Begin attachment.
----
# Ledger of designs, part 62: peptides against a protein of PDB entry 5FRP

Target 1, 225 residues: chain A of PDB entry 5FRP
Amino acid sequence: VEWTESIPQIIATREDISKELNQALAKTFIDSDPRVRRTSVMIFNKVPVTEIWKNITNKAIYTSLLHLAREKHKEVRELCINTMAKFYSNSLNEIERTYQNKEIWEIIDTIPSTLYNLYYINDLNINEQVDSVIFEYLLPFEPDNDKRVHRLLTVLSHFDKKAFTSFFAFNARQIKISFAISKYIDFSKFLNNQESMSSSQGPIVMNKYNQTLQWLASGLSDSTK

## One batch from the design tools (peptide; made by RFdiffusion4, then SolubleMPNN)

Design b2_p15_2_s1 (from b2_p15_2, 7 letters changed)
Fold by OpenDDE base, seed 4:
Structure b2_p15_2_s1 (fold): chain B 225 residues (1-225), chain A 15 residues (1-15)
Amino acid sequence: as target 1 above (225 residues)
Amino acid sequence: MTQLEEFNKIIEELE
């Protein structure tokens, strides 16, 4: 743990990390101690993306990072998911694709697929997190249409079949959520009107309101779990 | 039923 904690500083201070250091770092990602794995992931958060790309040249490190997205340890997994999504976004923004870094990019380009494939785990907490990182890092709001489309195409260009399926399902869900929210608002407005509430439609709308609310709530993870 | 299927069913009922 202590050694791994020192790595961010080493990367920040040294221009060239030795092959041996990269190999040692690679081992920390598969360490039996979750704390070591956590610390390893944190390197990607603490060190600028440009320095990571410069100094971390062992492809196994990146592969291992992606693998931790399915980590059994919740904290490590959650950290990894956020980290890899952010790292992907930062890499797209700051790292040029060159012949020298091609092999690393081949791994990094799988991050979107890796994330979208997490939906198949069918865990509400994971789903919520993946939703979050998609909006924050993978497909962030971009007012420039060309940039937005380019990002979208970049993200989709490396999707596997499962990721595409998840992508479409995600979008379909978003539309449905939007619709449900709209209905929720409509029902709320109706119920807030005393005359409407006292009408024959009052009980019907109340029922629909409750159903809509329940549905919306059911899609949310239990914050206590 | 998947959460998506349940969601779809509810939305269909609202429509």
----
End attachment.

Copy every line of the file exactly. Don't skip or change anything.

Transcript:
# Ledger of designs, part 62: peptides against a protein of PDB entry 5FRP

Target 1, 225 residues: chain A of PDB entry 5FRP
Amino acid sequence: VEWTESIPQIIATREDISKELNQALAKTFIDSDPRVRRTSVMIFNKVPVTEIWKNITNKAIYTSLLHLAREKHKEVRELCINTMAKFYSNSLNEIERTYQNKEIWEIIDTIPSTLYNLYYINDLNINEQVDSVIFEYLLPFEPDNDKRVHRLLTVLSHFDKKAFTSFFAFNARQIKISFAISKYIDFSKFLNNQESMSSSQGPIVMNKYNQTLQWLASGLSDSTK

## One batch from the design tools (peptide; made by RFdiffusion4, then SolubleMPNN)

Design b2_p15_2_s1 (from b2_p15_2, 7 letters changed)
Fold by OpenDDE base, seed 4:
Structure b2_p15_2_s1 (fold): chain B 225 residues (1-225), chain A 15 residues (1-15)
Amino acid sequence: as target 1 above (225 residues)
Amino acid sequence: MTQLEEFNKIIEELE
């Protein structure tokens, strides 16, 4: 743990990390101690993306990072998911694709697929997190249409079949959520009107309101779990 | 039923 904690500083201070250091770092990602794995992931958060790309040249490190997205340890997994999504976004923004870094990019380009494939785990907490990182890092709001489309195409260009399926399902869900929210608002407005509430439609709308609310709530993870 | 299927069913009922 202590050694791994020192790595961010080493990367920040040294221009060239030795092959041996990269190999040692690679081992920390598969360490039996979750704390070591956590610390390893944190390197990607603490060190600028440009320095990571410069100094971390062992492809196994990146592969291992992606693998931790399915980590059994919740904290490590959650950290990894956020980290890899952010790292992907930062890499797209700051790292040029060159012949020298091609092999690393081949791994990094799988991050979107890796994330979208997490939906198949069918865990509400994971789903919520993946939703979050998609909006924050993978497909962030971009007012420039060309940039937005380019990002979208970049993200989709490396999707596997499962990721595409998840992508479409995600979008379909978003539309449905939007619709449900709209209905929720409509029902709320109706119920807030005393005359409407006292009408024959009052009980019907109340029922629909409750159903809509329940549905919306059911899609949310239990914050206590 | 998947959460998506349940969601779809509810939305269909609202429509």